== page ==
HIROSHIMA, Japan (AP) — IOC President Thomas Bach got a mixed reception in his visit on Friday to Hiroshima to mark the first day of the so-called Olympic Truce.
Such a one-day visit by a dignitary would ordinarily be routine a week ahead, but the Olympics are set to open next week with Tokyo under a state of emergency and with a substantial part of the population opposed to the Games being held during the COVID-19 pandemic.
Bach‘s vice president, John Coates, also appeared Friday in Nagasaki, the second city that was hit by an American atomic bomb in 1945.
Bach and Coates have been meeting daily with Japanese officials from Prime Minister Yoshihide Suga to Tokyo Governor Yuriko Koike, repeating their message that the Olympics will be “safe and secure.” He was accompanied to Hiroshima by Seiko Hashimoto, the president of the Tokyo Olympic organizing committee.
The Olympics and Paralympic involve 15,400 athletes and tens of thousands of others entering Japan, including media, broadcasters, officials, and judges and others.
The Olympics, already delayed by 12 months because of the pandemic, will be held with virtually no fans. Fans from abroad were banned several months ago, and last week Tokyo and three neighboring prefectures banned all local fans. A few outlying venues are expected to allow a smattering of fans.
Japan’s Kyodo news agency reported earlier this week that Bach asked Suga about the possibility of having some fans if conditions improve.
New COVID-19 cases on Friday in Tokyo were reported at 1,271. They were 822 a week ago, and it marks the 27th straight day that cases were higher than a week previous. New cases on Thursday were reported at 1,308, which was the highest in six months.
Bach has said there is “zero” risk of athletes in the Olympic Village on Tokyo Bay passing on the virus to Japanese or other residents of the village.
A group of 11 anti-Olympic and pacifists groups submitted a letter to the city earlier this week opposing Bach‘s visit. Separately, an online petition opposing the visit garnered 70,000 signatures.
Bach laid a wreath and observed a minute of silence in the rain in front of the Peace Memorial Park cenotaph. Faint voices of protesters, who were kept at a distance, could be heard shouting “go home Bach” and “you’re not welcome here.”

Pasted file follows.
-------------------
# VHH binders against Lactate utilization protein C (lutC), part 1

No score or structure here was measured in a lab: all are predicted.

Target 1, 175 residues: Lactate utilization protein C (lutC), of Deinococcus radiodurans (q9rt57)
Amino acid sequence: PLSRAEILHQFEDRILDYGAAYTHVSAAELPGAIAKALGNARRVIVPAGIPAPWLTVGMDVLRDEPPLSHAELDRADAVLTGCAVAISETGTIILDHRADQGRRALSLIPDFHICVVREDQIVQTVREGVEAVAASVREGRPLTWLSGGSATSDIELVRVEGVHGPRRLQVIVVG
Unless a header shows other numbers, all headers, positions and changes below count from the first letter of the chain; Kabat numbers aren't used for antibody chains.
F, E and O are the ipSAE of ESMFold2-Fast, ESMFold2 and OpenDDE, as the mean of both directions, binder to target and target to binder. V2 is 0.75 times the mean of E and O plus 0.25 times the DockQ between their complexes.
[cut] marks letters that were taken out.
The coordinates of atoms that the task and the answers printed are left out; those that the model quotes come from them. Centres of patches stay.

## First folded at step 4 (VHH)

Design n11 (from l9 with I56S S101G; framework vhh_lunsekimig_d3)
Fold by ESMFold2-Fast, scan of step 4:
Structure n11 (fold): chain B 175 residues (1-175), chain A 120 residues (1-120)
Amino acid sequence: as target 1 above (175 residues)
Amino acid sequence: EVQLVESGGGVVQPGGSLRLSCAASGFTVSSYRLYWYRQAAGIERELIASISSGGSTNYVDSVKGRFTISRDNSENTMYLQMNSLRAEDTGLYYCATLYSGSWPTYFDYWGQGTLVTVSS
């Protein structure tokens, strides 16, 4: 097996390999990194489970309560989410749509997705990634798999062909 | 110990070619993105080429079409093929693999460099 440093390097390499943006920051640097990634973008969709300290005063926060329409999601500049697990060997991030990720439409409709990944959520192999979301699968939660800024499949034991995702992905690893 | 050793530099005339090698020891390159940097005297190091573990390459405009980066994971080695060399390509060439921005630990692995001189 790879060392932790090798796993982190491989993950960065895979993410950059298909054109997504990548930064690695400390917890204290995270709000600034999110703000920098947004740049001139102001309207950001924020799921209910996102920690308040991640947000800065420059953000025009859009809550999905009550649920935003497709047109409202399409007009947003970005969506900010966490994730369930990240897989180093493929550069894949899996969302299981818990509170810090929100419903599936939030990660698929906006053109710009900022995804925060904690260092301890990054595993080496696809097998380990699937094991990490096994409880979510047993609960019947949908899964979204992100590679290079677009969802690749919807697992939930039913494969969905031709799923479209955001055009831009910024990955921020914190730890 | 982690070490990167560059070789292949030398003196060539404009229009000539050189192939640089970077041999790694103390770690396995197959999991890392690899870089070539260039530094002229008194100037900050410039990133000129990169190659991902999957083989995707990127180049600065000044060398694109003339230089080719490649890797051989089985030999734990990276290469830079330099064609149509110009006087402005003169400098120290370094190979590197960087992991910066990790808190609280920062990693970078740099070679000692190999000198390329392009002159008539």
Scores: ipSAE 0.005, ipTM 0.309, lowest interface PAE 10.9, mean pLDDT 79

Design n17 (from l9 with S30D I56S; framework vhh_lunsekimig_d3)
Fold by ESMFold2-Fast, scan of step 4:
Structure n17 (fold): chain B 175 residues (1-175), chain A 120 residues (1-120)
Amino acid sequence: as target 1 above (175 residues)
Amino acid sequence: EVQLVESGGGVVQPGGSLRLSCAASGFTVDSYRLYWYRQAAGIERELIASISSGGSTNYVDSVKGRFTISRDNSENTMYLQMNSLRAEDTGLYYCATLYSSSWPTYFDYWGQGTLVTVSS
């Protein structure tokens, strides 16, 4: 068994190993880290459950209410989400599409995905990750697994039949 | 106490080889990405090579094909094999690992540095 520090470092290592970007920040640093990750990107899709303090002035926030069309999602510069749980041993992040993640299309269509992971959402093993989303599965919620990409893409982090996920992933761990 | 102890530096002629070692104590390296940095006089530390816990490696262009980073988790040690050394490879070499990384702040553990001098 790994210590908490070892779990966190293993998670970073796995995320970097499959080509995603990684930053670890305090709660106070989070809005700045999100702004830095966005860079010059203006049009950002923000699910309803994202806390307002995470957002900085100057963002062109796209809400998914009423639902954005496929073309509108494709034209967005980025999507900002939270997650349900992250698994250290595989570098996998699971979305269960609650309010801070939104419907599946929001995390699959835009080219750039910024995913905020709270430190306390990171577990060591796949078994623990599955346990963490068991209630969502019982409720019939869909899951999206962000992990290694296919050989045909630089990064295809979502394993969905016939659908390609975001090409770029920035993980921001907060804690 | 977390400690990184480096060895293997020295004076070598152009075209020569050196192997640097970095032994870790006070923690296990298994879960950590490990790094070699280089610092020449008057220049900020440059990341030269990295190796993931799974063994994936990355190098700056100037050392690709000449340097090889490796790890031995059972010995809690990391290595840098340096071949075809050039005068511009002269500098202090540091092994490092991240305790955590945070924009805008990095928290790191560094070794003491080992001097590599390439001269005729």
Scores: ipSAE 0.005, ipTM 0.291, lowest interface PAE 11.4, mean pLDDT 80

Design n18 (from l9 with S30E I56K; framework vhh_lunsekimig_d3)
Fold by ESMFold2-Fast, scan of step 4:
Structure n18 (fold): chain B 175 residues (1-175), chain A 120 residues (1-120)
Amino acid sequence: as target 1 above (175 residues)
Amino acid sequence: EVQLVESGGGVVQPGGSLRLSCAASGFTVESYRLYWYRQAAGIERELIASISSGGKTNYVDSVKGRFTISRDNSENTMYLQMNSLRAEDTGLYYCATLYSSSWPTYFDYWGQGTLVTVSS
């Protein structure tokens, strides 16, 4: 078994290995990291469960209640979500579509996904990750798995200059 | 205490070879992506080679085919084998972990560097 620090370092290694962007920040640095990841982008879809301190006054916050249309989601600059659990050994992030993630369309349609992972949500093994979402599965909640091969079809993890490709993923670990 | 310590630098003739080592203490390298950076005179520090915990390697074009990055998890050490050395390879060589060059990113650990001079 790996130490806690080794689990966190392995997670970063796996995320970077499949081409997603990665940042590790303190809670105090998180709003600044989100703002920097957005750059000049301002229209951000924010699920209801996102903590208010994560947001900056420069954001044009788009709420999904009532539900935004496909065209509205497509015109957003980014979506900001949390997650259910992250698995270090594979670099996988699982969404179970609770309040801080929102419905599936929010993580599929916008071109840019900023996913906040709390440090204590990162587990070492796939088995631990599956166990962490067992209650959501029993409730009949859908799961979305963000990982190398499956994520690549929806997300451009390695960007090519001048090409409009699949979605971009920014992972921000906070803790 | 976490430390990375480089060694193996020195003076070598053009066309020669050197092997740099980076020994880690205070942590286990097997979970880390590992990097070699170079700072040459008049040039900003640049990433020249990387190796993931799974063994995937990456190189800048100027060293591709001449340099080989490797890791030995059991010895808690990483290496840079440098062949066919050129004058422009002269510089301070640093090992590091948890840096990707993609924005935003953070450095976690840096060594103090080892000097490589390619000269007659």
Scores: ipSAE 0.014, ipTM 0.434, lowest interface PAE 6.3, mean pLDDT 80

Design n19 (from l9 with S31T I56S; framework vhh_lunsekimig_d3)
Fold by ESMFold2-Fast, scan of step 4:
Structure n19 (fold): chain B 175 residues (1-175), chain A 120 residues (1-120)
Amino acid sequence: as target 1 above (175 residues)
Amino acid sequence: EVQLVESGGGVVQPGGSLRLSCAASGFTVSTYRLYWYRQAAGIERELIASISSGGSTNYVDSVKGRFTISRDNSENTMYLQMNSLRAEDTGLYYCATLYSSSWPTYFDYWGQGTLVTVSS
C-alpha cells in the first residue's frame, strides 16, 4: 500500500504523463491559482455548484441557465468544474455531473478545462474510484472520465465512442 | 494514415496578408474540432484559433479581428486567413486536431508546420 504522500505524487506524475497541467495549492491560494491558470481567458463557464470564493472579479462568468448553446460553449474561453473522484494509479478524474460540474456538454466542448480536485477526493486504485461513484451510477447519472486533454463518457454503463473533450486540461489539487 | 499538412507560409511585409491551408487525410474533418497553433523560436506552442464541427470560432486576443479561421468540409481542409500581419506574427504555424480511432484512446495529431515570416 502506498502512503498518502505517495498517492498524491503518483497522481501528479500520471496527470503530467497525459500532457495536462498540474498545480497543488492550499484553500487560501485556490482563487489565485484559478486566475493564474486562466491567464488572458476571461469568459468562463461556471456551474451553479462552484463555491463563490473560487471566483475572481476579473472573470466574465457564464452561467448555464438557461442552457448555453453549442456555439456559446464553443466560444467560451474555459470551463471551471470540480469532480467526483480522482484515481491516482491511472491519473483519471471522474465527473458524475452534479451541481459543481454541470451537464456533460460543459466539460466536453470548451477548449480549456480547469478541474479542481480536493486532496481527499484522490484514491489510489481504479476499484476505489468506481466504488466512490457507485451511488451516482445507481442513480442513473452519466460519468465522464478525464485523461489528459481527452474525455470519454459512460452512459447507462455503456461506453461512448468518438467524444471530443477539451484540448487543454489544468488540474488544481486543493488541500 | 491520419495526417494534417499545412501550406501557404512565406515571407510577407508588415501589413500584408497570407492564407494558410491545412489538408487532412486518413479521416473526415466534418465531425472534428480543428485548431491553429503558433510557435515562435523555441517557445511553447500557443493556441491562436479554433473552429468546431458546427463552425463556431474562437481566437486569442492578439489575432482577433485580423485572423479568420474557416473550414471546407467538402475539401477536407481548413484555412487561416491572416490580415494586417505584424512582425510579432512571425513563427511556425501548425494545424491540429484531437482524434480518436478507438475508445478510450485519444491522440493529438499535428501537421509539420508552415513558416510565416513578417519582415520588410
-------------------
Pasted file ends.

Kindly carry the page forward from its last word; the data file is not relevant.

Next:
Dozens of protesters were seen near the Atomic Bomb Dome with signs that read “Cancel The Olympics” and “No Bach.”
“You should understand you are not welcome here,” one protester said, speaking into a microphone.
“The COVID-19 situation is getting worse, it hasn’t come to an end, and I wonder why this has to go ahead,” said Sayuri Yamada, who identified herself as a medical worker. She was not among the protesters.
She said she did not oppose Bach‘s visit, but raised questions about running unnecessary risks for the Olympics.
“It’s not that I don’t want him to come absolutely,” she said. “But rather, thinking about the safety of people, including the athletes, my opinion is like he doesn’t have to do this at a time when the risk is high.”
Takayoshi Kayano, who said he was an office worker, respected Bach‘s right to visit but raised other issues.
“I think it’s fine to host the Olympics. But the no-spectator policy is a bit disappointing,” he said. “But to me, I feel the IOC seems to be only focused on making money.”
The official cost of the Tokyo Olympics is $15.4 billion, although government auditors have suggested it’s much larger. All but $6.7 billion is public money.
As Bach was in Hiroshima, a Ugandan athlete training with his team near Osaka was reported missing by local officials. He is reported to be a 20-year-old weightlifter. No other details were immediately available.
Yamaguchi reported from Tokyo.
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